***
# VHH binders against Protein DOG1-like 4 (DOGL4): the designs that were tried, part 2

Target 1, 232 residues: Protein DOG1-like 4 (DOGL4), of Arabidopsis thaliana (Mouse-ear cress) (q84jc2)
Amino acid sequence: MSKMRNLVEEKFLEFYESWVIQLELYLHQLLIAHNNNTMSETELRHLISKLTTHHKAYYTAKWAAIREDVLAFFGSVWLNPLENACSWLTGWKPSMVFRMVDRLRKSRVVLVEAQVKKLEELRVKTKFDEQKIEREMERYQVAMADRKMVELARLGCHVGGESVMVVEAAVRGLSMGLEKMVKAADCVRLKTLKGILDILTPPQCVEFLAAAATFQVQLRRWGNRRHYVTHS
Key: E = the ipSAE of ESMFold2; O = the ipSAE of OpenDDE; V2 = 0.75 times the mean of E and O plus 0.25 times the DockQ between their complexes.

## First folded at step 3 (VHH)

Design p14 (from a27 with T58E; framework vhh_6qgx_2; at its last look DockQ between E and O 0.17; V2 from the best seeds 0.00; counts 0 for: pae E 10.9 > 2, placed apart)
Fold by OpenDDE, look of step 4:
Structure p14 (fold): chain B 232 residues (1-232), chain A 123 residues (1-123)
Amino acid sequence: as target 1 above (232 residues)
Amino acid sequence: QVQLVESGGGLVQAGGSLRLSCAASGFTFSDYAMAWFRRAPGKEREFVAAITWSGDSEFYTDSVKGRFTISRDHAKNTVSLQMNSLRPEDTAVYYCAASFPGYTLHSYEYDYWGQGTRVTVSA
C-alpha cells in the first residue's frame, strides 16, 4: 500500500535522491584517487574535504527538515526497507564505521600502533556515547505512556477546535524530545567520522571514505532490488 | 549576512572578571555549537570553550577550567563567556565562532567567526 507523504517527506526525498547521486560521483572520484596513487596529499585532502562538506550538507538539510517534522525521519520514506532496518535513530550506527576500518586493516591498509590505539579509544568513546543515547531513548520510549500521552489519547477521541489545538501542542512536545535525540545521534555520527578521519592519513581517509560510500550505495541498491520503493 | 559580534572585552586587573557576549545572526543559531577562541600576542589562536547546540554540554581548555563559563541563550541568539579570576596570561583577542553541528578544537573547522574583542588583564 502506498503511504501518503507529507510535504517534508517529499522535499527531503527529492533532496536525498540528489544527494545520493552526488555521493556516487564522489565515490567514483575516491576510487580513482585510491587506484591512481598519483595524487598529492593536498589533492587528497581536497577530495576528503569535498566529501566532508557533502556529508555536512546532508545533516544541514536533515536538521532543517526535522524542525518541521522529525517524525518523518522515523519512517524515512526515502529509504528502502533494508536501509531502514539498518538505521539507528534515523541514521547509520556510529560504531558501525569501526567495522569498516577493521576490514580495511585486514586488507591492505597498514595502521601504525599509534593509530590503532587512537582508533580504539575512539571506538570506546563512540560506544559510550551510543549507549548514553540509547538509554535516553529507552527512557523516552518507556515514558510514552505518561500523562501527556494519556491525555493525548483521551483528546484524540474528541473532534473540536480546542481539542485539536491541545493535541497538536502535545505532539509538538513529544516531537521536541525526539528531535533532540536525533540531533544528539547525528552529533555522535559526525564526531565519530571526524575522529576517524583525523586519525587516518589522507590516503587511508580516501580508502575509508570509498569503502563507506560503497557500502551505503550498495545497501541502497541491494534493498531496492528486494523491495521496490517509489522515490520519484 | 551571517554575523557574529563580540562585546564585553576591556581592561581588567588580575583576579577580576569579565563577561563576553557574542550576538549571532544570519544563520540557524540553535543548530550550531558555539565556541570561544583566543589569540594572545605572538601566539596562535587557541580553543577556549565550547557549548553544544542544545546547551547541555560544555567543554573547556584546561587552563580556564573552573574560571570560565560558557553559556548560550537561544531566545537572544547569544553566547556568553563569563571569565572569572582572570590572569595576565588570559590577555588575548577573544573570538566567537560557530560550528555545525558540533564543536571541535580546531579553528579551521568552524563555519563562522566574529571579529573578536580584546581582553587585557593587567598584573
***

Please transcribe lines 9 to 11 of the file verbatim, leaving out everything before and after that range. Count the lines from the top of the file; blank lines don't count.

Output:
Amino acid sequence: as target 1 above (232 residues)
Amino acid sequence: QVQLVESGGGLVQAGGSLRLSCAASGFTFSDYAMAWFRRAPGKEREFVAAITWSGDSEFYTDSVKGRFTISRDHAKNTVSLQMNSLRPEDTAVYYCAASFPGYTLHSYEYDYWGQGTRVTVSA
C-alpha cells in the first residue's frame, strides 16, 4: 500500500535522491584517487574535504527538515526497507564505521600502533556515547505512556477546535524530545567520522571514505532490488 | 549576512572578571555549537570553550577550567563567556565562532567567526 507523504517527506526525498547521486560521483572520484596513487596529499585532502562538506550538507538539510517534522525521519520514506532496518535513530550506527576500518586493516591498509590505539579509544568513546543515547531513548520510549500521552489519547477521541489545538501542542512536545535525540545521534555520527578521519592519513581517509560510500550505495541498491520503493 | 559580534572585552586587573557576549545572526543559531577562541600576542589562536547546540554540554581548555563559563541563550541568539579570576596570561583577542553541528578544537573547522574583542588583564 502506498503511504501518503507529507510535504517534508517529499522535499527531503527529492533532496536525498540528489544527494545520493552526488555521493556516487564522489565515490567514483575516491576510487580513482585510491587506484591512481598519483595524487598529492593536498589533492587528497581536497577530495576528503569535498566529501566532508557533502556529508555536512546532508545533516544541514536533515536538521532543517526535522524542525518541521522529525517524525518523518522515523519512517524515512526515502529509504528502502533494508536501509531502514539498518538505521539507528534515523541514521547509520556510529560504531558501525569501526567495522569498516577493521576490514580495511585486514586488507591492505597498514595502521601504525599509534593509530590503532587512537582508533580504539575512539571506538570506546563512540560506544559510550551510543549507549548514553540509547538509554535516553529507552527512557523516552518507556515514558510514552505518561500523562501527556494519556491525555493525548483521551483528546484524540474528541473532534473540536480546542481539542485539536491541545493535541497538536502535545505532539509538538513529544516531537521536541525526539528531535533532540536525533540531533544528539547525528552529533555522535559526525564526531565519530571526524575522529576517524583525523586519525587516518589522507590516503587511508580516501580508502575509508570509498569503502563507506560503497557500502551505503550498495545497501541502497541491494534493498531496492528486494523491495521496490517509489522515490520519484 | 551571517554575523557574529563580540562585546564585553576591556581592561581588567588580575583576579577580576569579565563577561563576553557574542550576538549571532544570519544563520540557524540553535543548530550550531558555539565556541570561544583566543589569540594572545605572538601566539596562535587557541580553543577556549565550547557549548553544544542544545546547551547541555560544555567543554573547556584546561587552563580556564573552573574560571570560565560558557553559556548560550537561544531566545537572544547569544553566547556568553563569563571569565572569572582572570590572569595576565588570559590577555588575548577573544573570538566567537560557530560550528555545525558540533564543536571541535580546531579553528579551521568552524563555519563562522566574529571579529573578536580584546581582553587585557593587567598584573